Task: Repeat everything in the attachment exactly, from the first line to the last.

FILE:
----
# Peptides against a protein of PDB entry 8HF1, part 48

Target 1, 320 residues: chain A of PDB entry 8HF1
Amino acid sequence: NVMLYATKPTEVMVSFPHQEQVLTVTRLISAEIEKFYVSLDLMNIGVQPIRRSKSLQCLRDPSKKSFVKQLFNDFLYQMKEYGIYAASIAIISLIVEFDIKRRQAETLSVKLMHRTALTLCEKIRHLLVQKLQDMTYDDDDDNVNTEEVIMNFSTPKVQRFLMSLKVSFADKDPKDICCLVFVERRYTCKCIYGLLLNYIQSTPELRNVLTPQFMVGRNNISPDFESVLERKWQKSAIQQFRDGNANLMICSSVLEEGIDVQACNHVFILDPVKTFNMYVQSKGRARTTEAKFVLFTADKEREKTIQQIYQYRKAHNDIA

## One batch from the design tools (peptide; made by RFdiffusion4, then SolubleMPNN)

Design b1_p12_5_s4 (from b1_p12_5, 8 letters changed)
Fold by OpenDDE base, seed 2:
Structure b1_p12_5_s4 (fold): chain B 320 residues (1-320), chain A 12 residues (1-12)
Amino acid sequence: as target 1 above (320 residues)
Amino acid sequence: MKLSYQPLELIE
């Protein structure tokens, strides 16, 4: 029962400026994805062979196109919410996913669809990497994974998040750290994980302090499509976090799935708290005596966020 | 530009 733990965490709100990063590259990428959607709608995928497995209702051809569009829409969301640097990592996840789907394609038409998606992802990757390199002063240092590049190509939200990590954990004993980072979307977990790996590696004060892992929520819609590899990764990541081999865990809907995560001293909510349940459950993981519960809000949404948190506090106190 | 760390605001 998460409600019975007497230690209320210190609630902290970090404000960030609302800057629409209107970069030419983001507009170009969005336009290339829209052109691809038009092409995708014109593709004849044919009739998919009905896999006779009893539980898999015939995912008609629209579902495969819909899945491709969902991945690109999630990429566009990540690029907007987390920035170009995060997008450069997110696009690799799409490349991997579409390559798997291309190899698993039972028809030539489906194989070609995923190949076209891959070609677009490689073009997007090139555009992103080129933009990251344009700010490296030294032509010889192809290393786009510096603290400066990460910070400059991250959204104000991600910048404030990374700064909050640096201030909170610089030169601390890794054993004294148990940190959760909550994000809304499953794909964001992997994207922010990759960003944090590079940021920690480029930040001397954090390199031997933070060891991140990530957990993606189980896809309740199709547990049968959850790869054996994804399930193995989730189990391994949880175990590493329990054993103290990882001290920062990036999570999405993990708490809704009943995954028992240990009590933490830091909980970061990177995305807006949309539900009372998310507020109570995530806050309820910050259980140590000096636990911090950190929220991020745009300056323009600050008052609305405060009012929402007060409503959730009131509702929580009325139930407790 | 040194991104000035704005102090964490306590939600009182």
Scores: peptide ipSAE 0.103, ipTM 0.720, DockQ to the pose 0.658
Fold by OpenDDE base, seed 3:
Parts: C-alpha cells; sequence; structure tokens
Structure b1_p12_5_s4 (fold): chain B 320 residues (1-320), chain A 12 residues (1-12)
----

# Peptides against a protein of PDB entry 8HF1, part 48

Target 1, 320 residues: chain A of PDB entry 8HF1
Amino acid sequence: NVMLYATKPTEVMVSFPHQEQVLTVTRLISAEIEKFYVSLDLMNIGVQPIRRSKSLQCLRDPSKKSFVKQLFNDFLYQMKEYGIYAASIAIISLIVEFDIKRRQAETLSVKLMHRTALTLCEKIRHLLVQKLQDMTYDDDDDNVNTEEVIMNFSTPKVQRFLMSLKVSFADKDPKDICCLVFVERRYTCKCIYGLLLNYIQSTPELRNVLTPQFMVGRNNISPDFESVLERKWQKSAIQQFRDGNANLMICSSVLEEGIDVQACNHVFILDPVKTFNMYVQSKGRARTTEAKFVLFTADKEREKTIQQIYQYRKAHNDIA

## One batch from the design tools (peptide; made by RFdiffusion4, then SolubleMPNN)

Design b1_p12_5_s4 (from b1_p12_5, 8 letters changed)
Fold by OpenDDE base, seed 2:
Structure b1_p12_5_s4 (fold): chain B 320 residues (1-320), chain A 12 residues (1-12)
Amino acid sequence: as target 1 above (320 residues)
Amino acid sequence: MKLSYQPLELIE
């Protein structure tokens, strides 16, 4: 029962400026994805062979196109919410996913669809990497994974998040750290994980302090499509976090799935708290005596966020 | 530009 733990965490709100990063590259990428959607709608995928497995209702051809569009829409969301640097990592996840789907394609038409998606992802990757390199002063240092590049190509939200990590954990004993980072979307977990790996590696004060892992929520819609590899990764990541081999865990809907995560001293909510349940459950993981519960809000949404948190506090106190 | 760390605001 998460409600019975007497230690209320210190609630902290970090404000960030609302800057629409209107970069030419983001507009170009969005336009290339829209052109691809038009092409995708014109593709004849044919009739998919009905896999006779009893539980898999015939995912008609629209579902495969819909899945491709969902991945690109999630990429566009990540690029907007987390920035170009995060997008450069997110696009690799799409490349991997579409390559798997291309190899698993039972028809030539489906194989070609995923190949076209891959070609677009490689073009997007090139555009992103080129933009990251344009700010490296030294032509010889192809290393786009510096603290400066990460910070400059991250959204104000991600910048404030990374700064909050640096201030909170610089030169601390890794054993004294148990940190959760909550994000809304499953794909964001992997994207922010990759960003944090590079940021920690480029930040001397954090390199031997933070060891991140990530957990993606189980896809309740199709547990049968959850790869054996994804399930193995989730189990391994949880175990590493329990054993103290990882001290920062990036999570999405993990708490809704009943995954028992240990009590933490830091909980970061990177995305807006949309539900009372998310507020109570995530806050309820910050259980140590000096636990911090950190929220991020745009300056323009600050008052609305405060009012929402007060409503959730009131509702929580009325139930407790 | 040194991104000035704005102090964490306590939600009182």
Scores: peptide ipSAE 0.103, ipTM 0.720, DockQ to the pose 0.658
Fold by OpenDDE base, seed 3:
Parts: C-alpha cells; sequence; structure tokens
Structure b1_p12_5_s4 (fold): chain B 320 residues (1-320), chain A 12 residues (1-12)